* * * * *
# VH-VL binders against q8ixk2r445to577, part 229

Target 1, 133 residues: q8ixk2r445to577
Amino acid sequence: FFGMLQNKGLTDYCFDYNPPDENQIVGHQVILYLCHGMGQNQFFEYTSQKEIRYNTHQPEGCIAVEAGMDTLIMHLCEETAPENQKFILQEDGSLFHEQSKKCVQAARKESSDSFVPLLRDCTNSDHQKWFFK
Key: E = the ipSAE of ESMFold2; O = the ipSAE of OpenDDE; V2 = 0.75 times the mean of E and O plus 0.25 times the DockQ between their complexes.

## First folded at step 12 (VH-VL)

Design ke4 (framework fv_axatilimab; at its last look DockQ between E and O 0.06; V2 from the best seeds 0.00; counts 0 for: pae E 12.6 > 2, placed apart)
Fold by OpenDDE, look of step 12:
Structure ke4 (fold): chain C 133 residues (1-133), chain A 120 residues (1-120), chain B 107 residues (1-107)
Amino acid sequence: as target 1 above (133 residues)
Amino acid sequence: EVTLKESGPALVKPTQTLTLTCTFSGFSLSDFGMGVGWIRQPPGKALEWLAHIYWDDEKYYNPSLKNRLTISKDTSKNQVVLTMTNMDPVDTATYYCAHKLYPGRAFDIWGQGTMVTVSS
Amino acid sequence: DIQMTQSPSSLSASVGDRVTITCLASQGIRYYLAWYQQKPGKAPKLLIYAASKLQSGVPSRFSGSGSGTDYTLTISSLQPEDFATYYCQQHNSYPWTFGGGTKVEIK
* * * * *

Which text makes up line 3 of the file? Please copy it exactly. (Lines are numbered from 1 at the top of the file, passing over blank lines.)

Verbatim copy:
Amino acid sequence: FFGMLQNKGLTDYCFDYNPPDENQIVGHQVILYLCHGMGQNQFFEYTSQKEIRYNTHQPEGCIAVEAGMDTLIMHLCEETAPENQKFILQEDGSLFHEQSKKCVQAARKESSDSFVPLLRDCTNSDHQKWFFK